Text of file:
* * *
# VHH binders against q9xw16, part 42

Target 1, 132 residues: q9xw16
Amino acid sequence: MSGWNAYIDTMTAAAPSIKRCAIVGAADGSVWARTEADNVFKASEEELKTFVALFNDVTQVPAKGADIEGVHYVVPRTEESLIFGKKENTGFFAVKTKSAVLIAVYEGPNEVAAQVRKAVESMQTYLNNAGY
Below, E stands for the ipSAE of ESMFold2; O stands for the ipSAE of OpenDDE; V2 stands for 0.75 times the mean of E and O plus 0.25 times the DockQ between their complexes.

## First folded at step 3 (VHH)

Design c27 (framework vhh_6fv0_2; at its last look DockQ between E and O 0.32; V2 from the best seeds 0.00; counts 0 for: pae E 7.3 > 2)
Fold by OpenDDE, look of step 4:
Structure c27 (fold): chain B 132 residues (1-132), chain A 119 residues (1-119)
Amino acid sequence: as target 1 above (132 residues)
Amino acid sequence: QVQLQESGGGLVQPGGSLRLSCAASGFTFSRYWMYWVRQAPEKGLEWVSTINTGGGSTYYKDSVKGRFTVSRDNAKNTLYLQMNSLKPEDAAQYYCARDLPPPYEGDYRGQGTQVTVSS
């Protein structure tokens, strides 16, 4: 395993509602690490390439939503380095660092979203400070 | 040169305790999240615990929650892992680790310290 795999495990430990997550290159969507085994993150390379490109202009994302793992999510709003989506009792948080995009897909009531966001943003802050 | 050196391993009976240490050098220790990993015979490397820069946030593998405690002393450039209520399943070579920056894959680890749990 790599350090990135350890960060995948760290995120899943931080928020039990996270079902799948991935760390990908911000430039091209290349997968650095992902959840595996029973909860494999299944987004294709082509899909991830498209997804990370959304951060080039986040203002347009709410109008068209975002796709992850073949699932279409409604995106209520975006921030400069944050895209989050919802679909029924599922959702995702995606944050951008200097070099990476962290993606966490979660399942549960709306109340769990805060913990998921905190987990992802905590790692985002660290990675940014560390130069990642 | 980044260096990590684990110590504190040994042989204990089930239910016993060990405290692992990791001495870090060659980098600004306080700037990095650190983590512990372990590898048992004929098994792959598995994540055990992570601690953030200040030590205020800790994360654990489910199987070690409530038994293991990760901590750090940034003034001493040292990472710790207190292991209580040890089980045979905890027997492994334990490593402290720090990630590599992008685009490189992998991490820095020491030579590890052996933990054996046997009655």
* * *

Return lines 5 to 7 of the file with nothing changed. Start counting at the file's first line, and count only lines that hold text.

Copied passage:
## First folded at step 3 (VHH)

Design c27 (framework vhh_6fv0_2; at its last look DockQ between E and O 0.32; V2 from the best seeds 0.00; counts 0 for: pae E 7.3 > 2)
Fold by OpenDDE, look of step 4: